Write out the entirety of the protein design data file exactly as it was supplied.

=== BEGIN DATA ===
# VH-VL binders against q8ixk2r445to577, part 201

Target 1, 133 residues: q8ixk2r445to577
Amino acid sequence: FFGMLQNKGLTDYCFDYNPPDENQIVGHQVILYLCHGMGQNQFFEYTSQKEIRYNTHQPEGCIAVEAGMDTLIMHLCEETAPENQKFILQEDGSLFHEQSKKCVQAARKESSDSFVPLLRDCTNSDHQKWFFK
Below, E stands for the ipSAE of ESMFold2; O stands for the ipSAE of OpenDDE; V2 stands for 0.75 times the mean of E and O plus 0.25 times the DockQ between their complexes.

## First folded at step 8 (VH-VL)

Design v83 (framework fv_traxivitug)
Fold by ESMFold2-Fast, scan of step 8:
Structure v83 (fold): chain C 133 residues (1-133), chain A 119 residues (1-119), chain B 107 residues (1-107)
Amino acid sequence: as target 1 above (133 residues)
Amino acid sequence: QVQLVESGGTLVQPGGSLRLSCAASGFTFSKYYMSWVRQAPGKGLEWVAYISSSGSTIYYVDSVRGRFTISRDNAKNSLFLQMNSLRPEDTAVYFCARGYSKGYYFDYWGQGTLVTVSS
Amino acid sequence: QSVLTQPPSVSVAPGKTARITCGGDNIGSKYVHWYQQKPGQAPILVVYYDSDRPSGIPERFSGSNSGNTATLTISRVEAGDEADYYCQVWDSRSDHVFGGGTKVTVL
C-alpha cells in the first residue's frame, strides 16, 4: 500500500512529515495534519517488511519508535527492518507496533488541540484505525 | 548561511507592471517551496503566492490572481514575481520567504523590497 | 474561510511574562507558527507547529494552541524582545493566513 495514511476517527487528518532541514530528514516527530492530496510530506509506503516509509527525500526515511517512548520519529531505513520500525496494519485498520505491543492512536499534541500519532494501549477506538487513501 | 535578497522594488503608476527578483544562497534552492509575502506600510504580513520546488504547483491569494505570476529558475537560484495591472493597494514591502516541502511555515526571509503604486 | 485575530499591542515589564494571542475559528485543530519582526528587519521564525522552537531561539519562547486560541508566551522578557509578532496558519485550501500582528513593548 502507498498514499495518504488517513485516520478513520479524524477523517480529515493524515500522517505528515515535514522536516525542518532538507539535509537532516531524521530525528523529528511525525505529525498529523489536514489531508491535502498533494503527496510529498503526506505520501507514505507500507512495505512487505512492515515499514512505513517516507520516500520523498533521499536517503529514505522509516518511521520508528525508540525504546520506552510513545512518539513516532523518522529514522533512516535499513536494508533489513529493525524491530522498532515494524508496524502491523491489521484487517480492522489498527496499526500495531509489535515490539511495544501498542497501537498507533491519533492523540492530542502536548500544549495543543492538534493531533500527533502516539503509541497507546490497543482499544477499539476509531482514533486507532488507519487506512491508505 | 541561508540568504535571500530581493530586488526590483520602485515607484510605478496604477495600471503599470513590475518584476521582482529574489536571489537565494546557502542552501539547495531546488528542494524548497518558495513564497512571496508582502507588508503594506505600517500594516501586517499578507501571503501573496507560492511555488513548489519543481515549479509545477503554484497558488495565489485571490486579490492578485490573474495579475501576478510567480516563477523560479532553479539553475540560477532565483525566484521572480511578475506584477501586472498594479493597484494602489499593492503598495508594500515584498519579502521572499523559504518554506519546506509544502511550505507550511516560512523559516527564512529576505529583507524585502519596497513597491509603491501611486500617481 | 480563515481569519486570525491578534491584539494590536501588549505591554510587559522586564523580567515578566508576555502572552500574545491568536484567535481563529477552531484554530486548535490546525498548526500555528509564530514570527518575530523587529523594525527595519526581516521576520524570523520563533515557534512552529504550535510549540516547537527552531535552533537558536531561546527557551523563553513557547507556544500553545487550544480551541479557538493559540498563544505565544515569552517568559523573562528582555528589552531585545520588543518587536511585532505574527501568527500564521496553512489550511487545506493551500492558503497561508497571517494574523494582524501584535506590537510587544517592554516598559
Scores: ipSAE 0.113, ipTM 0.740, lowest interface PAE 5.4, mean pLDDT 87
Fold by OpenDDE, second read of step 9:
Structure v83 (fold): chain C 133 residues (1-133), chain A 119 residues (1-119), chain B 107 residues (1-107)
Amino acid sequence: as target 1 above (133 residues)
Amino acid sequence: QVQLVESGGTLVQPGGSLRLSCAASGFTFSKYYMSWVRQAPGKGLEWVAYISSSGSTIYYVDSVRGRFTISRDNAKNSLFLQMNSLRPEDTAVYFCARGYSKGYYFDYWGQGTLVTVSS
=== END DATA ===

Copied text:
# VH-VL binders against q8ixk2r445to577, part 201

Target 1, 133 residues: q8ixk2r445to577
Amino acid sequence: FFGMLQNKGLTDYCFDYNPPDENQIVGHQVILYLCHGMGQNQFFEYTSQKEIRYNTHQPEGCIAVEAGMDTLIMHLCEETAPENQKFILQEDGSLFHEQSKKCVQAARKESSDSFVPLLRDCTNSDHQKWFFK
Below, E stands for the ipSAE of ESMFold2; O stands for the ipSAE of OpenDDE; V2 stands for 0.75 times the mean of E and O plus 0.25 times the DockQ between their complexes.

## First folded at step 8 (VH-VL)

Design v83 (framework fv_traxivitug)
Fold by ESMFold2-Fast, scan of step 8:
Structure v83 (fold): chain C 133 residues (1-133), chain A 119 residues (1-119), chain B 107 residues (1-107)
Amino acid sequence: as target 1 above (133 residues)
Amino acid sequence: QVQLVESGGTLVQPGGSLRLSCAASGFTFSKYYMSWVRQAPGKGLEWVAYISSSGSTIYYVDSVRGRFTISRDNAKNSLFLQMNSLRPEDTAVYFCARGYSKGYYFDYWGQGTLVTVSS
Amino acid sequence: QSVLTQPPSVSVAPGKTARITCGGDNIGSKYVHWYQQKPGQAPILVVYYDSDRPSGIPERFSGSNSGNTATLTISRVEAGDEADYYCQVWDSRSDHVFGGGTKVTVL
C-alpha cells in the first residue's frame, strides 16, 4: 500500500512529515495534519517488511519508535527492518507496533488541540484505525 | 548561511507592471517551496503566492490572481514575481520567504523590497 | 474561510511574562507558527507547529494552541524582545493566513 495514511476517527487528518532541514530528514516527530492530496510530506509506503516509509527525500526515511517512548520519529531505513520500525496494519485498520505491543492512536499534541500519532494501549477506538487513501 | 535578497522594488503608476527578483544562497534552492509575502506600510504580513520546488504547483491569494505570476529558475537560484495591472493597494514591502516541502511555515526571509503604486 | 485575530499591542515589564494571542475559528485543530519582526528587519521564525522552537531561539519562547486560541508566551522578557509578532496558519485550501500582528513593548 502507498498514499495518504488517513485516520478513520479524524477523517480529515493524515500522517505528515515535514522536516525542518532538507539535509537532516531524521530525528523529528511525525505529525498529523489536514489531508491535502498533494503527496510529498503526506505520501507514505507500507512495505512487505512492515515499514512505513517516507520516500520523498533521499536517503529514505522509516518511521520508528525508540525504546520506552510513545512518539513516532523518522529514522533512516535499513536494508533489513529493525524491530522498532515494524508496524502491523491489521484487517480492522489498527496499526500495531509489535515490539511495544501498542497501537498507533491519533492523540492530542502536548500544549495543543492538534493531533500527533502516539503509541497507546490497543482499544477499539476509531482514533486507532488507519487506512491508505 | 541561508540568504535571500530581493530586488526590483520602485515607484510605478496604477495600471503599470513590475518584476521582482529574489536571489537565494546557502542552501539547495531546488528542494524548497518558495513564497512571496508582502507588508503594506505600517500594516501586517499578507501571503501573496507560492511555488513548489519543481515549479509545477503554484497558488495565489485571490486579490492578485490573474495579475501576478510567480516563477523560479532553479539553475540560477532565483525566484521572480511578475506584477501586472498594479493597484494602489499593492503598495508594500515584498519579502521572499523559504518554506519546506509544502511550505507550511516560512523559516527564512529576505529583507524585502519596497513597491509603491501611486500617481 | 480563515481569519486570525491578534491584539494590536501588549505591554510587559522586564523580567515578566508576555502572552500574545491568536484567535481563529477552531484554530486548535490546525498548526500555528509564530514570527518575530523587529523594525527595519526581516521576520524570523520563533515557534512552529504550535510549540516547537527552531535552533537558536531561546527557551523563553513557547507556544500553545487550544480551541479557538493559540498563544505565544515569552517568559523573562528582555528589552531585545520588543518587536511585532505574527501568527500564521496553512489550511487545506493551500492558503497561508497571517494574523494582524501584535506590537510587544517592554516598559
Scores: ipSAE 0.113, ipTM 0.740, lowest interface PAE 5.4, mean pLDDT 87
Fold by OpenDDE, second read of step 9:
Structure v83 (fold): chain C 133 residues (1-133), chain A 119 residues (1-119), chain B 107 residues (1-107)
Amino acid sequence: as target 1 above (133 residues)
Amino acid sequence: QVQLVESGGTLVQPGGSLRLSCAASGFTFSKYYMSWVRQAPGKGLEWVAYISSSGSTIYYVDSVRGRFTISRDNAKNSLFLQMNSLRPEDTAVYFCARGYSKGYYFDYWGQGTLVTVSS